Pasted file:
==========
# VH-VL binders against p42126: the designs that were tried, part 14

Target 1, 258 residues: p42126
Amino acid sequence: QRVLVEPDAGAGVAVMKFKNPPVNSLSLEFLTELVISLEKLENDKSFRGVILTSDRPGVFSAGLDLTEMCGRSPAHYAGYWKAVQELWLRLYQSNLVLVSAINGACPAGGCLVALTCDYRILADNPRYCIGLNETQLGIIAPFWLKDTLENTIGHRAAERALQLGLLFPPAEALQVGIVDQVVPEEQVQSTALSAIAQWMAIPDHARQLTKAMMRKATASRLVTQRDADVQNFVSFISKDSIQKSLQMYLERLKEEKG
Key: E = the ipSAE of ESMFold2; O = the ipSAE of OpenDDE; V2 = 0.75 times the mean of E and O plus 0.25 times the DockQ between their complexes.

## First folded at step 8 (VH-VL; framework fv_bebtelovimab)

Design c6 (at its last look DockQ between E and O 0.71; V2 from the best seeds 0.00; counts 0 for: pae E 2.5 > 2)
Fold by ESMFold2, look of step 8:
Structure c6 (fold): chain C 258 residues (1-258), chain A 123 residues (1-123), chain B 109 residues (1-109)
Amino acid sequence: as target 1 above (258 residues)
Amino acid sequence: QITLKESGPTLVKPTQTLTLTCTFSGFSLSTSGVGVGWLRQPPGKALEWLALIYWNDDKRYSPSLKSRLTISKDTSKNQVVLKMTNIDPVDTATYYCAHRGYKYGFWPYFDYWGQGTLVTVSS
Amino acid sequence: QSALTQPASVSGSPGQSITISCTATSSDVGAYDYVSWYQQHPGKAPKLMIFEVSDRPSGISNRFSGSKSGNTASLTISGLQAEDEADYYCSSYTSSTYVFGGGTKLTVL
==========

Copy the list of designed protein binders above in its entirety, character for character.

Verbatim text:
# VH-VL binders against p42126: the designs that were tried, part 14

Target 1, 258 residues: p42126
Amino acid sequence: QRVLVEPDAGAGVAVMKFKNPPVNSLSLEFLTELVISLEKLENDKSFRGVILTSDRPGVFSAGLDLTEMCGRSPAHYAGYWKAVQELWLRLYQSNLVLVSAINGACPAGGCLVALTCDYRILADNPRYCIGLNETQLGIIAPFWLKDTLENTIGHRAAERALQLGLLFPPAEALQVGIVDQVVPEEQVQSTALSAIAQWMAIPDHARQLTKAMMRKATASRLVTQRDADVQNFVSFISKDSIQKSLQMYLERLKEEKG
Key: E = the ipSAE of ESMFold2; O = the ipSAE of OpenDDE; V2 = 0.75 times the mean of E and O plus 0.25 times the DockQ between their complexes.

## First folded at step 8 (VH-VL; framework fv_bebtelovimab)

Design c6 (at its last look DockQ between E and O 0.71; V2 from the best seeds 0.00; counts 0 for: pae E 2.5 > 2)
Fold by ESMFold2, look of step 8:
Structure c6 (fold): chain C 258 residues (1-258), chain A 123 residues (1-123), chain B 109 residues (1-109)
Amino acid sequence: as target 1 above (258 residues)
Amino acid sequence: QITLKESGPTLVKPTQTLTLTCTFSGFSLSTSGVGVGWLRQPPGKALEWLALIYWNDDKRYSPSLKSRLTISKDTSKNQVVLKMTNIDPVDTATYYCAHRGYKYGFWPYFDYWGQGTLVTVSS
Amino acid sequence: QSALTQPASVSGSPGQSITISCTATSSDVGAYDYVSWYQQHPGKAPKLMIFEVSDRPSGISNRFSGSKSGNTASLTISGLQAEDEADYYCSSYTSSTYVFGGGTKLTVL